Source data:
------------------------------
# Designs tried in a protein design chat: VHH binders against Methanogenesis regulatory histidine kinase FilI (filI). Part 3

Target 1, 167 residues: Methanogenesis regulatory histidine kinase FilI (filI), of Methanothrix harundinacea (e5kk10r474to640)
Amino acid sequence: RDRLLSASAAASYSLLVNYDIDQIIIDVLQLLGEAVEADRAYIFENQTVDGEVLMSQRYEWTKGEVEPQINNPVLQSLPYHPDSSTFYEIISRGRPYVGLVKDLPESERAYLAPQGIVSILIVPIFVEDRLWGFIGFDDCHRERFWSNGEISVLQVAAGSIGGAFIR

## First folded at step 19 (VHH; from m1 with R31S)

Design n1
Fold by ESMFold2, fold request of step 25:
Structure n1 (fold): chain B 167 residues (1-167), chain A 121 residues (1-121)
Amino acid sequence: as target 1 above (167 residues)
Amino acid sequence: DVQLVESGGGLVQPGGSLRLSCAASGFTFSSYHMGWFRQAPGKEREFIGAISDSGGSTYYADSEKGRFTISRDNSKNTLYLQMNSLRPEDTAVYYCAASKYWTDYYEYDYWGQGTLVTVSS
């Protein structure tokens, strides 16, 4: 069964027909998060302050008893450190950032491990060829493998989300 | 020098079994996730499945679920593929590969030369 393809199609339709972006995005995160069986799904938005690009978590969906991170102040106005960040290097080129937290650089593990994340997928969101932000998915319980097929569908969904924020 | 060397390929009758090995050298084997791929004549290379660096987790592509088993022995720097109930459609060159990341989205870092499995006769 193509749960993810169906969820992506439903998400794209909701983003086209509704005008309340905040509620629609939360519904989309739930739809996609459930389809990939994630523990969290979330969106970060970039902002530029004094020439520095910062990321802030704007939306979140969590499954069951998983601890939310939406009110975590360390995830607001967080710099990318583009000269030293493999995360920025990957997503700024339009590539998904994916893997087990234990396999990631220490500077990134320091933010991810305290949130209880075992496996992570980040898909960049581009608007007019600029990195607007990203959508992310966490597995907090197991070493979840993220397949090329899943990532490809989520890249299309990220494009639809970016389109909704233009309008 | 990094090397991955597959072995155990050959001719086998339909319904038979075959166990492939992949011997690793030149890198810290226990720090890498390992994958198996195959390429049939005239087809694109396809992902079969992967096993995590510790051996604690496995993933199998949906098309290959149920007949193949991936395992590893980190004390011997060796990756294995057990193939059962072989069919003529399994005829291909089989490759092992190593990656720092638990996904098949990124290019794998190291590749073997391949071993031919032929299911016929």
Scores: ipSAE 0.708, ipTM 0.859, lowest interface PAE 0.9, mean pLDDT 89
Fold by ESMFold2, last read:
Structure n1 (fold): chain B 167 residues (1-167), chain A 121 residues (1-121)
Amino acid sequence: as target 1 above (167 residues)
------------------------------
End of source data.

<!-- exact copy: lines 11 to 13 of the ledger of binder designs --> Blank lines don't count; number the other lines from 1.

Scores: ipSAE 0.708, ipTM 0.859, lowest interface PAE 0.9, mean pLDDT 89
Fold by ESMFold2, last read:
Structure n1 (fold): chain B 167 residues (1-167), chain A 121 residues (1-121)